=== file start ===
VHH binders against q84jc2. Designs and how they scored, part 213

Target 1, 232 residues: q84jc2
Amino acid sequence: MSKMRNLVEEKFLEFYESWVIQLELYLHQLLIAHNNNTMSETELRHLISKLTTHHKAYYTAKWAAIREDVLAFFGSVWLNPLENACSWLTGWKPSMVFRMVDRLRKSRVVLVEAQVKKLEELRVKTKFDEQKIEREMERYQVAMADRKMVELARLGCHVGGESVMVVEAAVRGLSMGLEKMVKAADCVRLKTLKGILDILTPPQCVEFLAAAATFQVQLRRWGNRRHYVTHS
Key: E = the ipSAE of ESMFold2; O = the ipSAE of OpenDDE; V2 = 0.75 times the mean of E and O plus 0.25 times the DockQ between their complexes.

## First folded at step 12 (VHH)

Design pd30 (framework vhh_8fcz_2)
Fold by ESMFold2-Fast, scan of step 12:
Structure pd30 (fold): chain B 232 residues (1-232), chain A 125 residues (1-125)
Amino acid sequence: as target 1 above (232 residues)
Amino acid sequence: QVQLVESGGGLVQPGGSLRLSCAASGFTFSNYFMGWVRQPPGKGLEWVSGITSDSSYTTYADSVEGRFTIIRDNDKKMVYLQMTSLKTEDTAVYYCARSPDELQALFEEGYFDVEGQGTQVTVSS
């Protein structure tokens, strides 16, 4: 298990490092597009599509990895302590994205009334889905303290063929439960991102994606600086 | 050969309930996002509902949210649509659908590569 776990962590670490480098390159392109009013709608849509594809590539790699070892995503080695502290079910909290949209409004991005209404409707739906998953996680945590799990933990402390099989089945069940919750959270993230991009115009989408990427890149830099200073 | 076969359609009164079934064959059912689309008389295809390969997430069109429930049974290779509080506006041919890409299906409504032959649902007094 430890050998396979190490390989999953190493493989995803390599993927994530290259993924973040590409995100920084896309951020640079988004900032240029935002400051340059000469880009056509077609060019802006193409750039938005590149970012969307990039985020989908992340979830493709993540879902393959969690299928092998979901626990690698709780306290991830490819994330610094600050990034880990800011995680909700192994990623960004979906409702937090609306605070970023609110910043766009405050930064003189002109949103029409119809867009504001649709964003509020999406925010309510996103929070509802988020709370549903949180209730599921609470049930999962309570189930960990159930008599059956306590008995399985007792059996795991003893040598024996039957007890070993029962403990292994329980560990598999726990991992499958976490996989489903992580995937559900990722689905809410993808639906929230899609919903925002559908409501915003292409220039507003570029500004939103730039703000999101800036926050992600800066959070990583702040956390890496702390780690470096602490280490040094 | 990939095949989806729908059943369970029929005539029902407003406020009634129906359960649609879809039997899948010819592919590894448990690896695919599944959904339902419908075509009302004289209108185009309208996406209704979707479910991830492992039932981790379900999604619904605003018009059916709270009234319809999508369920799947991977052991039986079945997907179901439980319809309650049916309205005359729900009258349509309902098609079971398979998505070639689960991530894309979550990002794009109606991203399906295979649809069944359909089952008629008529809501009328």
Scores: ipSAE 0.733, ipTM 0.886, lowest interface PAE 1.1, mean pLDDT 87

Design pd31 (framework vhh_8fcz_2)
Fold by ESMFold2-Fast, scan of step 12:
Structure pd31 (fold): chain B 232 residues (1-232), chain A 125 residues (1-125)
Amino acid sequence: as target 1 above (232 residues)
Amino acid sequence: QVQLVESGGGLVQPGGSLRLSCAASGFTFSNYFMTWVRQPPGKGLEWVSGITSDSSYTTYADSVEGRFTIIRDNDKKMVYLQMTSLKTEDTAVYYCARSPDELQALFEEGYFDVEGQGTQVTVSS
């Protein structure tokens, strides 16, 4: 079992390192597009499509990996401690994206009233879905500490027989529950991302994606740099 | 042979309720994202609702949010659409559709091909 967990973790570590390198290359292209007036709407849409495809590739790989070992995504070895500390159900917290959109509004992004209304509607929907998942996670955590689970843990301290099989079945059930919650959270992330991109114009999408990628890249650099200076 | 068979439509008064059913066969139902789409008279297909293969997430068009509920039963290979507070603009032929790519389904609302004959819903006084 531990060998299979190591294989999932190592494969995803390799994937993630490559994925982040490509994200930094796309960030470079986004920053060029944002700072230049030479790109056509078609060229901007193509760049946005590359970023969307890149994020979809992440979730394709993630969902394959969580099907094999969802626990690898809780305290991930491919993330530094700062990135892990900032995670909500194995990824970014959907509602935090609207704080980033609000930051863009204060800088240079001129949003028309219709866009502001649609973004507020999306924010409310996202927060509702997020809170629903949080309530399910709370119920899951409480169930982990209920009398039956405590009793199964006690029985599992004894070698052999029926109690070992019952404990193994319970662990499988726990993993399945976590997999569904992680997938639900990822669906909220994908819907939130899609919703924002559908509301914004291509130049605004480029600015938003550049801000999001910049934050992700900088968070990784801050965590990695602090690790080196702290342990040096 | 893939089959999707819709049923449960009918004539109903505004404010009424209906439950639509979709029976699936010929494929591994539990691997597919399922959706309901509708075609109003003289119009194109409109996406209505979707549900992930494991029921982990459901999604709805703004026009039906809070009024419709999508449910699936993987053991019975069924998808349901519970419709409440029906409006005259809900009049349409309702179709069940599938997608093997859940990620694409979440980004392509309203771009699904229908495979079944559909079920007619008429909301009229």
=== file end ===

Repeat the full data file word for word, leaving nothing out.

VHH binders against q84jc2. Designs and how they scored, part 213

Target 1, 232 residues: q84jc2
Amino acid sequence: MSKMRNLVEEKFLEFYESWVIQLELYLHQLLIAHNNNTMSETELRHLISKLTTHHKAYYTAKWAAIREDVLAFFGSVWLNPLENACSWLTGWKPSMVFRMVDRLRKSRVVLVEAQVKKLEELRVKTKFDEQKIEREMERYQVAMADRKMVELARLGCHVGGESVMVVEAAVRGLSMGLEKMVKAADCVRLKTLKGILDILTPPQCVEFLAAAATFQVQLRRWGNRRHYVTHS
Key: E = the ipSAE of ESMFold2; O = the ipSAE of OpenDDE; V2 = 0.75 times the mean of E and O plus 0.25 times the DockQ between their complexes.

## First folded at step 12 (VHH)

Design pd30 (framework vhh_8fcz_2)
Fold by ESMFold2-Fast, scan of step 12:
Structure pd30 (fold): chain B 232 residues (1-232), chain A 125 residues (1-125)
Amino acid sequence: as target 1 above (232 residues)
Amino acid sequence: QVQLVESGGGLVQPGGSLRLSCAASGFTFSNYFMGWVRQPPGKGLEWVSGITSDSSYTTYADSVEGRFTIIRDNDKKMVYLQMTSLKTEDTAVYYCARSPDELQALFEEGYFDVEGQGTQVTVSS
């Protein structure tokens, strides 16, 4: 298990490092597009599509990895302590994205009334889905303290063929439960991102994606600086 | 050969309930996002509902949210649509659908590569 776990962590670490480098390159392109009013709608849509594809590539790699070892995503080695502290079910909290949209409004991005209404409707739906998953996680945590799990933990402390099989089945069940919750959270993230991009115009989408990427890149830099200073 | 076969359609009164079934064959059912689309008389295809390969997430069109429930049974290779509080506006041919890409299906409504032959649902007094 430890050998396979190490390989999953190493493989995803390599993927994530290259993924973040590409995100920084896309951020640079988004900032240029935002400051340059000469880009056509077609060019802006193409750039938005590149970012969307990039985020989908992340979830493709993540879902393959969690299928092998979901626990690698709780306290991830490819994330610094600050990034880990800011995680909700192994990623960004979906409702937090609306605070970023609110910043766009405050930064003189002109949103029409119809867009504001649709964003509020999406925010309510996103929070509802988020709370549903949180209730599921609470049930999962309570189930960990159930008599059956306590008995399985007792059996795991003893040598024996039957007890070993029962403990292994329980560990598999726990991992499958976490996989489903992580995937559900990722689905809410993808639906929230899609919903925002559908409501915003292409220039507003570029500004939103730039703000999101800036926050992600800066959070990583702040956390890496702390780690470096602490280490040094 | 990939095949989806729908059943369970029929005539029902407003406020009634129906359960649609879809039997899948010819592919590894448990690896695919599944959904339902419908075509009302004289209108185009309208996406209704979707479910991830492992039932981790379900999604619904605003018009059916709270009234319809999508369920799947991977052991039986079945997907179901439980319809309650049916309205005359729900009258349509309902098609079971398979998505070639689960991530894309979550990002794009109606991203399906295979649809069944359909089952008629008529809501009328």
Scores: ipSAE 0.733, ipTM 0.886, lowest interface PAE 1.1, mean pLDDT 87

Design pd31 (framework vhh_8fcz_2)
Fold by ESMFold2-Fast, scan of step 12:
Structure pd31 (fold): chain B 232 residues (1-232), chain A 125 residues (1-125)
Amino acid sequence: as target 1 above (232 residues)
Amino acid sequence: QVQLVESGGGLVQPGGSLRLSCAASGFTFSNYFMTWVRQPPGKGLEWVSGITSDSSYTTYADSVEGRFTIIRDNDKKMVYLQMTSLKTEDTAVYYCARSPDELQALFEEGYFDVEGQGTQVTVSS
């Protein structure tokens, strides 16, 4: 079992390192597009499509990996401690994206009233879905500490027989529950991302994606740099 | 042979309720994202609702949010659409559709091909 967990973790570590390198290359292209007036709407849409495809590739790989070992995504070895500390159900917290959109509004992004209304509607929907998942996670955590689970843990301290099989079945059930919650959270992330991109114009999408990628890249650099200076 | 068979439509008064059913066969139902789409008279297909293969997430068009509920039963290979507070603009032929790519389904609302004959819903006084 531990060998299979190591294989999932190592494969995803390799994937993630490559994925982040490509994200930094796309960030470079986004920053060029944002700072230049030479790109056509078609060229901007193509760049946005590359970023969307890149994020979809992440979730394709993630969902394959969580099907094999969802626990690898809780305290991930491919993330530094700062990135892990900032995670909500194995990824970014959907509602935090609207704080980033609000930051863009204060800088240079001129949003028309219709866009502001649609973004507020999306924010409310996202927060509702997020809170629903949080309530399910709370119920899951409480169930982990209920009398039956405590009793199964006690029985599992004894070698052999029926109690070992019952404990193994319970662990499988726990993993399945976590997999569904992680997938639900990822669906909220994908819907939130899609919703924002559908509301914004291509130049605004480029600015938003550049801000999001910049934050992700900088968070990784801050965590990695602090690790080196702290342990040096 | 893939089959999707819709049923449960009918004539109903505004404010009424209906439950639509979709029976699936010929494929591994539990691997597919399922959706309901509708075609109003003289119009194109409109996406209505979707549900992930494991029921982990459901999604709805703004026009039906809070009024419709999508449910699936993987053991019975069924998808349901519970419709409440029906409006005259809900009049349409309702179709069940599938997608093997859940990620694409979440980004392509309203771009699904229908495979079944559909079920007619008429909301009229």